“Total exports were 581 million euros, thirteen percent more than last year,” the president of ViniPortugal, Frederico Falcão, told Lusa on the occasion of the association’s 25th anniversary.
Exports of certified table wines accounted for 46% of the total, followed by port wine (34%) and non-certified wines (17.4%). The rest consisted of other fortified wines, sparkling wines and musts.
The year-on-year growth seen in the first eight months of the year compared with the 6% growth projected by the sector.
“In the last 10 years we have a growth of 3.3 percent per year in value in exports and last year we grew 4.5 and this year to August we have grown thirteen,” Falcão noted.
For this year as a whole, the association is expecting export growth of around 10%.
This year, ViniPortugal’s in-person promotional activities have been concentrated above all in September and October, due to the Covid-19 pandemic. Among countries where Portuguese wines have been or are being promoted are Brazil, Mexico, Switzerland, Denmark, Norway and Russia.
According to the ViniPortugal president, there are markets that it has not yet been possible to enter due to restrictions imposed due to the pandemic, such as the US, Canada, China and South Korea.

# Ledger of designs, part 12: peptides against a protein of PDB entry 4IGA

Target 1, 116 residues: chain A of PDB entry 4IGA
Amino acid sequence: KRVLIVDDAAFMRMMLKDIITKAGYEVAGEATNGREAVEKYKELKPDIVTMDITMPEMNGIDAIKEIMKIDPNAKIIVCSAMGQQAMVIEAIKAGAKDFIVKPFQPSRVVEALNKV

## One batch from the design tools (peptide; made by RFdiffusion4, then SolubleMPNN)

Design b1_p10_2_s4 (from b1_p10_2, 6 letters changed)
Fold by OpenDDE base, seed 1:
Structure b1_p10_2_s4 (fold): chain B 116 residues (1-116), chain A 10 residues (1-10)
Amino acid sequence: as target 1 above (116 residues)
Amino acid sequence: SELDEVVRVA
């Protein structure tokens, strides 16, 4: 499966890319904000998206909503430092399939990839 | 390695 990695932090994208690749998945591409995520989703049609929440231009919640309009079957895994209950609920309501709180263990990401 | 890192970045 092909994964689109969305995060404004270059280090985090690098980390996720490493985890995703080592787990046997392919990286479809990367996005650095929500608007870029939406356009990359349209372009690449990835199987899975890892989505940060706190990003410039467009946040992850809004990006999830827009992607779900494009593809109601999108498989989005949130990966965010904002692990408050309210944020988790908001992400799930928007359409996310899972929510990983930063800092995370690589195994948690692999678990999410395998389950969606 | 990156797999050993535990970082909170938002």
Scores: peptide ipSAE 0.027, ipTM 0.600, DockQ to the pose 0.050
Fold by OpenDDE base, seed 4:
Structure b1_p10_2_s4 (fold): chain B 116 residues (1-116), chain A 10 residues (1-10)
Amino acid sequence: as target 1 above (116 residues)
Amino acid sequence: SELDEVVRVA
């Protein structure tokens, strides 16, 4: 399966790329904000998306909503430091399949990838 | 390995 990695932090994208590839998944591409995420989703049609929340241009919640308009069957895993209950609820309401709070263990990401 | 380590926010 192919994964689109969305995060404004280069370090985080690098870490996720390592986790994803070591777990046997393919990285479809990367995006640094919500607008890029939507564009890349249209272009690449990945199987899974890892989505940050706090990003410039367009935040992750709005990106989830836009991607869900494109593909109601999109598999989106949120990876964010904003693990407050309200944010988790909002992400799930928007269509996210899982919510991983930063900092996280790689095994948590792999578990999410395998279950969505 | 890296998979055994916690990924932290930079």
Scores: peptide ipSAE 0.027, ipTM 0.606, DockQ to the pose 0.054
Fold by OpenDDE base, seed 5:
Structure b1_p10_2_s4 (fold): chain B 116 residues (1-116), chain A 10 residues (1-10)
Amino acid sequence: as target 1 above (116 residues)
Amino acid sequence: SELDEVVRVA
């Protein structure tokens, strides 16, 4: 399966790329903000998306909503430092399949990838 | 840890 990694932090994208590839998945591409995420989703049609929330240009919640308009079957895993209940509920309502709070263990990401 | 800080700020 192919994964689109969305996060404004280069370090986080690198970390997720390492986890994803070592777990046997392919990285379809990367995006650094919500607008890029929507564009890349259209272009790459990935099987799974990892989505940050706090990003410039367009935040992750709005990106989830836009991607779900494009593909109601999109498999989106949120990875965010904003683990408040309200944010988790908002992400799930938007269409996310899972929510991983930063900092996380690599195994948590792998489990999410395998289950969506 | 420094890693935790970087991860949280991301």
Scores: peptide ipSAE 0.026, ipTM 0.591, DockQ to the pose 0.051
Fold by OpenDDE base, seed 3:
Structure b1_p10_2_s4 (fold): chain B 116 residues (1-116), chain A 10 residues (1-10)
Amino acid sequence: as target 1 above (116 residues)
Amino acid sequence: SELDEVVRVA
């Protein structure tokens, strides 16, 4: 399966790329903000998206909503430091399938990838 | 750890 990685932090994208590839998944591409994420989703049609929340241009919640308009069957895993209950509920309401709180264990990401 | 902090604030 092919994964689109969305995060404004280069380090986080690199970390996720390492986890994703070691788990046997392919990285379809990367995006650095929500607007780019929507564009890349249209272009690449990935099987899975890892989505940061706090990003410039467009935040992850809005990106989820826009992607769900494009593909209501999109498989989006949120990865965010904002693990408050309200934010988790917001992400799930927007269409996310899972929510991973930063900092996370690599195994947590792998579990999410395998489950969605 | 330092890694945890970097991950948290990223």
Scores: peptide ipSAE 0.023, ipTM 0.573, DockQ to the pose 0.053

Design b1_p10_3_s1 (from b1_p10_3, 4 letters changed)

“Even so, we are going to carry out actions in these markets, without the presence of producers,” he said. “Importers will be the ones representing the wines.”
With regard to sales in Portugal itself, Falcão predicted a recovery driven in part by tourism, based on data from producers. By contrast, the most recent figures, from the first quarter, showed year-on-year declines of 36% in value and 13% in volume.
Falcão also told Lusa that Brexit – the UK’s departure from the European Union – has not had the negative impact that was expected, with Portugal’s wine exports to that country in the first eight months of the year actually up 10% to €49.2 million.
“We had some fear that Brexit could affect us with taxes and customs barriers,” he said. “The tax part is, for now, set aside.
“In the beginning we felt some customs barriers because there were not very clear rules, which made it difficult for the wines to enter the market,” he explained. “Today these problems have been overcome.”
ViniPortugal’s budget for this year foresees investments of around €8.2 million. For 2022, the budget has not yet been approved, as the vote in the general assembly is still pending, “but the figures are very much of that order,” according to Falcão.